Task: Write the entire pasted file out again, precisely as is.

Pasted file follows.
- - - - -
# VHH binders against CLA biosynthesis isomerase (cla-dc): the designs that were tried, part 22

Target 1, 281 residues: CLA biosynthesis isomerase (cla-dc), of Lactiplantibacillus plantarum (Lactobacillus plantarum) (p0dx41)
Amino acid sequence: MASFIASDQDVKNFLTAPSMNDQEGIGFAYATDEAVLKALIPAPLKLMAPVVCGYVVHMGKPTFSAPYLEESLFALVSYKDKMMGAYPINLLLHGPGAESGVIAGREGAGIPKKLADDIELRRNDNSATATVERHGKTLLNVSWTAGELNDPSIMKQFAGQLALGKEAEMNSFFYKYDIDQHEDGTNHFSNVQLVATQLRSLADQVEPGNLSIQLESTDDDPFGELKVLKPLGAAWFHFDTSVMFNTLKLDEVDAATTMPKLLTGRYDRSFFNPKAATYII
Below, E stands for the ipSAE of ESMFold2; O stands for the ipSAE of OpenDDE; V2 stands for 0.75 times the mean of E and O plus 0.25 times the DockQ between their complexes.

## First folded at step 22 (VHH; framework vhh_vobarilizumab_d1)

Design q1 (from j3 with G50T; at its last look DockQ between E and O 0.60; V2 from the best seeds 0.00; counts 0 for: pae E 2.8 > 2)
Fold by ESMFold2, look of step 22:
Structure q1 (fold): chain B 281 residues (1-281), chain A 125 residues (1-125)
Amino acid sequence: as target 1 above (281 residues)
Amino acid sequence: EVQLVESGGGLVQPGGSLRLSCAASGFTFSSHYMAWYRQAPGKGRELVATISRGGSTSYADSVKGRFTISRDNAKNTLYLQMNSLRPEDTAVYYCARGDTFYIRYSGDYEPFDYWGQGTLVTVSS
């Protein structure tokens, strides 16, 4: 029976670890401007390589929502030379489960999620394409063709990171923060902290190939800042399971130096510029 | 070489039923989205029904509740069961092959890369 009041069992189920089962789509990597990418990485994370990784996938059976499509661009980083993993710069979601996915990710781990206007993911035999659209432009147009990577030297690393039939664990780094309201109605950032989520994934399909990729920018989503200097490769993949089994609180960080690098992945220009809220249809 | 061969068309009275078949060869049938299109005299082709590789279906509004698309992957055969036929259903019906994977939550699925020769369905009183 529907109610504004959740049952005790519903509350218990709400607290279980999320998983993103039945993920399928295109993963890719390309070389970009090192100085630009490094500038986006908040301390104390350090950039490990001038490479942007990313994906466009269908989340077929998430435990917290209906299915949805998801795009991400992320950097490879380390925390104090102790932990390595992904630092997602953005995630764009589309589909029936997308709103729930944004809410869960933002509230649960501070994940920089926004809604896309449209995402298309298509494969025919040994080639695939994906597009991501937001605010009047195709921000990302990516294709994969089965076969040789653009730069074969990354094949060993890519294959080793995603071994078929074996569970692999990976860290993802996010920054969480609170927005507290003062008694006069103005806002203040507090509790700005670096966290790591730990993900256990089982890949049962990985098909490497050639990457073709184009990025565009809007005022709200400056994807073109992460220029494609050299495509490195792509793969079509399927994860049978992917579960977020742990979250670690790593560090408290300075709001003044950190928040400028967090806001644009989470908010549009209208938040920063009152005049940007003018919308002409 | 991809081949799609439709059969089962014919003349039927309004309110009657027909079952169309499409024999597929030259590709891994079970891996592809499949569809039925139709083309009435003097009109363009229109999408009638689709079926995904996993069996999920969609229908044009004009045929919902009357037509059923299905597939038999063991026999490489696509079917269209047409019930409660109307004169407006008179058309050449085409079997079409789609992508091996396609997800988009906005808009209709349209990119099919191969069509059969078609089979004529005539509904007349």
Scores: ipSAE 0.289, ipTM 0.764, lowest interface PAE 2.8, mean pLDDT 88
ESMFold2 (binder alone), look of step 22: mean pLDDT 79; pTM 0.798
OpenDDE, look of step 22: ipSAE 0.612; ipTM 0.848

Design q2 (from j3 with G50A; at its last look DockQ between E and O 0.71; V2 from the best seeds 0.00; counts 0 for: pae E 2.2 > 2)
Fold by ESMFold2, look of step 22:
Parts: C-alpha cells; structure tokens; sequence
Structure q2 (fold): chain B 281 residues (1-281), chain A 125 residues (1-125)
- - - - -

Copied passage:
# VHH binders against CLA biosynthesis isomerase (cla-dc): the designs that were tried, part 22

Target 1, 281 residues: CLA biosynthesis isomerase (cla-dc), of Lactiplantibacillus plantarum (Lactobacillus plantarum) (p0dx41)
Amino acid sequence: MASFIASDQDVKNFLTAPSMNDQEGIGFAYATDEAVLKALIPAPLKLMAPVVCGYVVHMGKPTFSAPYLEESLFALVSYKDKMMGAYPINLLLHGPGAESGVIAGREGAGIPKKLADDIELRRNDNSATATVERHGKTLLNVSWTAGELNDPSIMKQFAGQLALGKEAEMNSFFYKYDIDQHEDGTNHFSNVQLVATQLRSLADQVEPGNLSIQLESTDDDPFGELKVLKPLGAAWFHFDTSVMFNTLKLDEVDAATTMPKLLTGRYDRSFFNPKAATYII
Below, E stands for the ipSAE of ESMFold2; O stands for the ipSAE of OpenDDE; V2 stands for 0.75 times the mean of E and O plus 0.25 times the DockQ between their complexes.

## First folded at step 22 (VHH; framework vhh_vobarilizumab_d1)

Design q1 (from j3 with G50T; at its last look DockQ between E and O 0.60; V2 from the best seeds 0.00; counts 0 for: pae E 2.8 > 2)
Fold by ESMFold2, look of step 22:
Structure q1 (fold): chain B 281 residues (1-281), chain A 125 residues (1-125)
Amino acid sequence: as target 1 above (281 residues)
Amino acid sequence: EVQLVESGGGLVQPGGSLRLSCAASGFTFSSHYMAWYRQAPGKGRELVATISRGGSTSYADSVKGRFTISRDNAKNTLYLQMNSLRPEDTAVYYCARGDTFYIRYSGDYEPFDYWGQGTLVTVSS
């Protein structure tokens, strides 16, 4: 029976670890401007390589929502030379489960999620394409063709990171923060902290190939800042399971130096510029 | 070489039923989205029904509740069961092959890369 009041069992189920089962789509990597990418990485994370990784996938059976499509661009980083993993710069979601996915990710781990206007993911035999659209432009147009990577030297690393039939664990780094309201109605950032989520994934399909990729920018989503200097490769993949089994609180960080690098992945220009809220249809 | 061969068309009275078949060869049938299109005299082709590789279906509004698309992957055969036929259903019906994977939550699925020769369905009183 529907109610504004959740049952005790519903509350218990709400607290279980999320998983993103039945993920399928295109993963890719390309070389970009090192100085630009490094500038986006908040301390104390350090950039490990001038490479942007990313994906466009269908989340077929998430435990917290209906299915949805998801795009991400992320950097490879380390925390104090102790932990390595992904630092997602953005995630764009589309589909029936997308709103729930944004809410869960933002509230649960501070994940920089926004809604896309449209995402298309298509494969025919040994080639695939994906597009991501937001605010009047195709921000990302990516294709994969089965076969040789653009730069074969990354094949060993890519294959080793995603071994078929074996569970692999990976860290993802996010920054969480609170927005507290003062008694006069103005806002203040507090509790700005670096966290790591730990993900256990089982890949049962990985098909490497050639990457073709184009990025565009809007005022709200400056994807073109992460220029494609050299495509490195792509793969079509399927994860049978992917579960977020742990979250670690790593560090408290300075709001003044950190928040400028967090806001644009989470908010549009209208938040920063009152005049940007003018919308002409 | 991809081949799609439709059969089962014919003349039927309004309110009657027909079952169309499409024999597929030259590709891994079970891996592809499949569809039925139709083309009435003097009109363009229109999408009638689709079926995904996993069996999920969609229908044009004009045929919902009357037509059923299905597939038999063991026999490489696509079917269209047409019930409660109307004169407006008179058309050449085409079997079409789609992508091996396609997800988009906005808009209709349209990119099919191969069509059969078609089979004529005539509904007349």
Scores: ipSAE 0.289, ipTM 0.764, lowest interface PAE 2.8, mean pLDDT 88
ESMFold2 (binder alone), look of step 22: mean pLDDT 79; pTM 0.798
OpenDDE, look of step 22: ipSAE 0.612; ipTM 0.848

Design q2 (from j3 with G50A; at its last look DockQ between E and O 0.71; V2 from the best seeds 0.00; counts 0 for: pae E 2.2 > 2)
Fold by ESMFold2, look of step 22:
Parts: C-alpha cells; structure tokens; sequence
Structure q2 (fold): chain B 281 residues (1-281), chain A 125 residues (1-125)